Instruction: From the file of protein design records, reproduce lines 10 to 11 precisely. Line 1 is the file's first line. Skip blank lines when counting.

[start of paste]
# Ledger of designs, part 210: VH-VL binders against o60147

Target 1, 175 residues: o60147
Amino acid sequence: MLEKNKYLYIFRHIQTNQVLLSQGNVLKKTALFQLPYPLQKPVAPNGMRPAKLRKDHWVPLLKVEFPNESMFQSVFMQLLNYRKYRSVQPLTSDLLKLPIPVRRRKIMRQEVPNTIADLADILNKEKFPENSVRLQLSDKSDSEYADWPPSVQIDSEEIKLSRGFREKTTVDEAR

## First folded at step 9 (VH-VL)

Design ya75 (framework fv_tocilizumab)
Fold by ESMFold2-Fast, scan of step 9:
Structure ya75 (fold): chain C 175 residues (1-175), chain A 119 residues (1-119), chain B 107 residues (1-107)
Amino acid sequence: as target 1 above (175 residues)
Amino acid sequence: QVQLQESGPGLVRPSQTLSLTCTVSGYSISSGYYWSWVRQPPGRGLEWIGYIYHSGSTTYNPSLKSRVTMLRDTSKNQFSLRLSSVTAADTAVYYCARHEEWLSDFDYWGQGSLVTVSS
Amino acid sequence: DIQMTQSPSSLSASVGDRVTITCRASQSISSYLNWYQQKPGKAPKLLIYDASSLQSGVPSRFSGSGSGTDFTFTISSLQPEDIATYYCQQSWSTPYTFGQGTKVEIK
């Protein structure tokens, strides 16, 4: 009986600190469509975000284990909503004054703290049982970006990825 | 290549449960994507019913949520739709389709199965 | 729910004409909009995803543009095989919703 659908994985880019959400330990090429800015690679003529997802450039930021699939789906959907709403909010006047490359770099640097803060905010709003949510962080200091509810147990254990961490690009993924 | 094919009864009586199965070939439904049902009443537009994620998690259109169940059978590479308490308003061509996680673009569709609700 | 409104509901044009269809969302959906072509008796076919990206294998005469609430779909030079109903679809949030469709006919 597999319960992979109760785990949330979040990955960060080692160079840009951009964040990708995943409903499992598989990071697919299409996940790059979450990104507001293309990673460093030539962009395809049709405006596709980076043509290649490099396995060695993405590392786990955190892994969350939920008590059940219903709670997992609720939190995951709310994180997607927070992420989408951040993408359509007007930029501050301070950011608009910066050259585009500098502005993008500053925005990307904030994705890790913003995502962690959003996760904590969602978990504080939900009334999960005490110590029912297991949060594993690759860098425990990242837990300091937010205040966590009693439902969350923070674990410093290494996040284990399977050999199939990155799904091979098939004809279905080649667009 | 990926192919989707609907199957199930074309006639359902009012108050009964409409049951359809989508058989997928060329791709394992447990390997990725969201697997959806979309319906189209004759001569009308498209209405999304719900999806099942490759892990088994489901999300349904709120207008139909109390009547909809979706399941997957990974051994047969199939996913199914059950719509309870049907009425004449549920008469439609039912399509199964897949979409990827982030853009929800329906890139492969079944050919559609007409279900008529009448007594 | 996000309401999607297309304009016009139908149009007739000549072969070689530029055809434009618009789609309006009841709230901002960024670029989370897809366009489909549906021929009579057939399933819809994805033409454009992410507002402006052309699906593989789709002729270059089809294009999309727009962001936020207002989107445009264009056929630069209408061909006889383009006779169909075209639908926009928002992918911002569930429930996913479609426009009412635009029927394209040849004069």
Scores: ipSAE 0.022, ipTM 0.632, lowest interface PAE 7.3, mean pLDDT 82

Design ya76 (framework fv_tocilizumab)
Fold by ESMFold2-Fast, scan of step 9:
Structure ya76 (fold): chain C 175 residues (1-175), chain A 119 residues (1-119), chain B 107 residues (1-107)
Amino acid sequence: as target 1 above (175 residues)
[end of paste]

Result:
Amino acid sequence: DIQMTQSPSSLSASVGDRVTITCRASQSISSYLNWYQQKPGKAPKLLIYDASSLQSGVPSRFSGSGSGTDFTFTISSLQPEDIATYYCQQSWSTPYTFGQGTKVEIK
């Protein structure tokens, strides 16, 4: 009986600190469509975000284990909503004054703290049982970006990825 | 290549449960994507019913949520739709389709199965 | 729910004409909009995803543009095989919703 659908994985880019959400330990090429800015690679003529997802450039930021699939789906959907709403909010006047490359770099640097803060905010709003949510962080200091509810147990254990961490690009993924 | 094919009864009586199965070939439904049902009443537009994620998690259109169940059978590479308490308003061509996680673009569709609700 | 409104509901044009269809969302959906072509008796076919990206294998005469609430779909030079109903679809949030469709006919 597999319960992979109760785990949330979040990955960060080692160079840009951009964040990708995943409903499992598989990071697919299409996940790059979450990104507001293309990673460093030539962009395809049709405006596709980076043509290649490099396995060695993405590392786990955190892994969350939920008590059940219903709670997992609720939190995951709310994180997607927070992420989408951040993408359509007007930029501050301070950011608009910066050259585009500098502005993008500053925005990307904030994705890790913003995502962690959003996760904590969602978990504080939900009334999960005490110590029912297991949060594993690759860098425990990242837990300091937010205040966590009693439902969350923070674990410093290494996040284990399977050999199939990155799904091979098939004809279905080649667009 | 990926192919989707609907199957199930074309006639359902009012108050009964409409049951359809989508058989997928060329791709394992447990390997990725969201697997959806979309319906189209004759001569009308498209209405999304719900999806099942490759892990088994489901999300349904709120207008139909109390009547909809979706399941997957990974051994047969199939996913199914059950719509309870049907009425004449549920008469439609039912399509199964897949979409990827982030853009929800329906890139492969079944050919559609007409279900008529009448007594 | 996000309401999607297309304009016009139908149009007739000549072969070689530029055809434009618009789609309006009841709230901002960024670029989370897809366009489909549906021929009579057939399933819809994805033409454009992410507002402006052309699906593989789709002729270059089809294009999309727009962001936020207002989107445009264009056929630069209408061909006889383009006779169909075209639908926009928002992918911002569930429930996913479609426009009412635009029927394209040849004069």